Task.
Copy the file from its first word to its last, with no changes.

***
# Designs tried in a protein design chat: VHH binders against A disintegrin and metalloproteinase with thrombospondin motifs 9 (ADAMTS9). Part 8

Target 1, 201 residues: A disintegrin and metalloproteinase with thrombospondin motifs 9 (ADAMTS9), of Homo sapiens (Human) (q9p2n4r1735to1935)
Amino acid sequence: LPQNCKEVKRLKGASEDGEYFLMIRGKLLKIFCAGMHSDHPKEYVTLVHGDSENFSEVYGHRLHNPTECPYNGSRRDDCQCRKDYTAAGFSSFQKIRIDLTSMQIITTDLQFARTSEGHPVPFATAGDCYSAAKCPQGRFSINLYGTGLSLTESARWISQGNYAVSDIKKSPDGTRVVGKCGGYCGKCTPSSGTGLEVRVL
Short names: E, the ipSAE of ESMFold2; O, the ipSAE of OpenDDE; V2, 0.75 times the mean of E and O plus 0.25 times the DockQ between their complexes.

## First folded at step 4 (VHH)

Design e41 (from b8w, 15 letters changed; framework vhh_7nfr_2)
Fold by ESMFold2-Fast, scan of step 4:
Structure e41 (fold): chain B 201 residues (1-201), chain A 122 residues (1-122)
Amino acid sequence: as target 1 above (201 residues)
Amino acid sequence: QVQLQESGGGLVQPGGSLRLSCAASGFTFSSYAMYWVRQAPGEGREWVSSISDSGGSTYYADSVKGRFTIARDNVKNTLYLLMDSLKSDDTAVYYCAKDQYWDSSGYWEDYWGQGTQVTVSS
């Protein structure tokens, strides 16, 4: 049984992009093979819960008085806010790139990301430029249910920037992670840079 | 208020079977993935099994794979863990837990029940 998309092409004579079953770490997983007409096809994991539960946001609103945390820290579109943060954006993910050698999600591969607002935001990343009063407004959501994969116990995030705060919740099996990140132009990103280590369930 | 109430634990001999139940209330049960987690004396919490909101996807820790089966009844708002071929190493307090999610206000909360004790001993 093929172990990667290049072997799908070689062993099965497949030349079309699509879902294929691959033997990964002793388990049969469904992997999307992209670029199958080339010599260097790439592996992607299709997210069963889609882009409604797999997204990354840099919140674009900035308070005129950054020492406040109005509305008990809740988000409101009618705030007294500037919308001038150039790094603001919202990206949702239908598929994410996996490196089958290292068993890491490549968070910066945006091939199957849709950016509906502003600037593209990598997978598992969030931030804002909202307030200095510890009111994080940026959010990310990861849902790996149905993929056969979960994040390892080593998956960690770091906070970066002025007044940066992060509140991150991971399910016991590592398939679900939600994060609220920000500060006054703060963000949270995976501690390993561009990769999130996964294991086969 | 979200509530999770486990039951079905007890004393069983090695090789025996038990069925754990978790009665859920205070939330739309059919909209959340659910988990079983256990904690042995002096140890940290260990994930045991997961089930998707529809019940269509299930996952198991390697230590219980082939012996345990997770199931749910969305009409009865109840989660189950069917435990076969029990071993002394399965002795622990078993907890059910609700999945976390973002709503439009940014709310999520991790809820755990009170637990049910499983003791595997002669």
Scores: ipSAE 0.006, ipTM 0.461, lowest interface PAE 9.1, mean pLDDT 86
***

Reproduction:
# Designs tried in a protein design chat: VHH binders against A disintegrin and metalloproteinase with thrombospondin motifs 9 (ADAMTS9). Part 8

Target 1, 201 residues: A disintegrin and metalloproteinase with thrombospondin motifs 9 (ADAMTS9), of Homo sapiens (Human) (q9p2n4r1735to1935)
Amino acid sequence: LPQNCKEVKRLKGASEDGEYFLMIRGKLLKIFCAGMHSDHPKEYVTLVHGDSENFSEVYGHRLHNPTECPYNGSRRDDCQCRKDYTAAGFSSFQKIRIDLTSMQIITTDLQFARTSEGHPVPFATAGDCYSAAKCPQGRFSINLYGTGLSLTESARWISQGNYAVSDIKKSPDGTRVVGKCGGYCGKCTPSSGTGLEVRVL
Short names: E, the ipSAE of ESMFold2; O, the ipSAE of OpenDDE; V2, 0.75 times the mean of E and O plus 0.25 times the DockQ between their complexes.

## First folded at step 4 (VHH)

Design e41 (from b8w, 15 letters changed; framework vhh_7nfr_2)
Fold by ESMFold2-Fast, scan of step 4:
Structure e41 (fold): chain B 201 residues (1-201), chain A 122 residues (1-122)
Amino acid sequence: as target 1 above (201 residues)
Amino acid sequence: QVQLQESGGGLVQPGGSLRLSCAASGFTFSSYAMYWVRQAPGEGREWVSSISDSGGSTYYADSVKGRFTIARDNVKNTLYLLMDSLKSDDTAVYYCAKDQYWDSSGYWEDYWGQGTQVTVSS
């Protein structure tokens, strides 16, 4: 049984992009093979819960008085806010790139990301430029249910920037992670840079 | 208020079977993935099994794979863990837990029940 998309092409004579079953770490997983007409096809994991539960946001609103945390820290579109943060954006993910050698999600591969607002935001990343009063407004959501994969116990995030705060919740099996990140132009990103280590369930 | 109430634990001999139940209330049960987690004396919490909101996807820790089966009844708002071929190493307090999610206000909360004790001993 093929172990990667290049072997799908070689062993099965497949030349079309699509879902294929691959033997990964002793388990049969469904992997999307992209670029199958080339010599260097790439592996992607299709997210069963889609882009409604797999997204990354840099919140674009900035308070005129950054020492406040109005509305008990809740988000409101009618705030007294500037919308001038150039790094603001919202990206949702239908598929994410996996490196089958290292068993890491490549968070910066945006091939199957849709950016509906502003600037593209990598997978598992969030931030804002909202307030200095510890009111994080940026959010990310990861849902790996149905993929056969979960994040390892080593998956960690770091906070970066002025007044940066992060509140991150991971399910016991590592398939679900939600994060609220920000500060006054703060963000949270995976501690390993561009990769999130996964294991086969 | 979200509530999770486990039951079905007890004393069983090695090789025996038990069925754990978790009665859920205070939330739309059919909209959340659910988990079983256990904690042995002096140890940290260990994930045991997961089930998707529809019940269509299930996952198991390697230590219980082939012996345990997770199931749910969305009409009865109840989660189950069917435990076969029990071993002394399965002795622990078993907890059910609700999945976390973002709503439009940014709310999520991790809820755990009170637990049910499983003791595997002669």
Scores: ipSAE 0.006, ipTM 0.461, lowest interface PAE 9.1, mean pLDDT 86